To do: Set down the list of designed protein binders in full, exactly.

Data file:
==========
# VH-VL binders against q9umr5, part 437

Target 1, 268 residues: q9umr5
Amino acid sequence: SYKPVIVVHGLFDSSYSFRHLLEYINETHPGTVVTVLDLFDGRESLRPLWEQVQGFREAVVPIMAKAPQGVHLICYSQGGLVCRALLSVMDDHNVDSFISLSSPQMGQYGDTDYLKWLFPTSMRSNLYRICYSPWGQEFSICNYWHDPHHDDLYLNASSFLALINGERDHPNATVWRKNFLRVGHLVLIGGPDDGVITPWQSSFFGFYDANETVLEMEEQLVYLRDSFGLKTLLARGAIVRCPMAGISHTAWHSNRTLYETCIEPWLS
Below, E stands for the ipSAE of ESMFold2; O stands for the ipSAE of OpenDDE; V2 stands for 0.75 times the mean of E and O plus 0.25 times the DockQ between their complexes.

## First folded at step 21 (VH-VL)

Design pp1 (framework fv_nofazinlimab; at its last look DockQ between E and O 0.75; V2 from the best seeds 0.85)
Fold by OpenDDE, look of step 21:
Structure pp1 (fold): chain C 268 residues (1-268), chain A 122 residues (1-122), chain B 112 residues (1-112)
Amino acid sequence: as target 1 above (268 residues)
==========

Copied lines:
# VH-VL binders against q9umr5, part 437

Target 1, 268 residues: q9umr5
Amino acid sequence: SYKPVIVVHGLFDSSYSFRHLLEYINETHPGTVVTVLDLFDGRESLRPLWEQVQGFREAVVPIMAKAPQGVHLICYSQGGLVCRALLSVMDDHNVDSFISLSSPQMGQYGDTDYLKWLFPTSMRSNLYRICYSPWGQEFSICNYWHDPHHDDLYLNASSFLALINGERDHPNATVWRKNFLRVGHLVLIGGPDDGVITPWQSSFFGFYDANETVLEMEEQLVYLRDSFGLKTLLARGAIVRCPMAGISHTAWHSNRTLYETCIEPWLS
Below, E stands for the ipSAE of ESMFold2; O stands for the ipSAE of OpenDDE; V2 stands for 0.75 times the mean of E and O plus 0.25 times the DockQ between their complexes.

## First folded at step 21 (VH-VL)

Design pp1 (framework fv_nofazinlimab; at its last look DockQ between E and O 0.75; V2 from the best seeds 0.85)
Fold by OpenDDE, look of step 21:
Structure pp1 (fold): chain C 268 residues (1-268), chain A 122 residues (1-122), chain B 112 residues (1-112)
Amino acid sequence: as target 1 above (268 residues)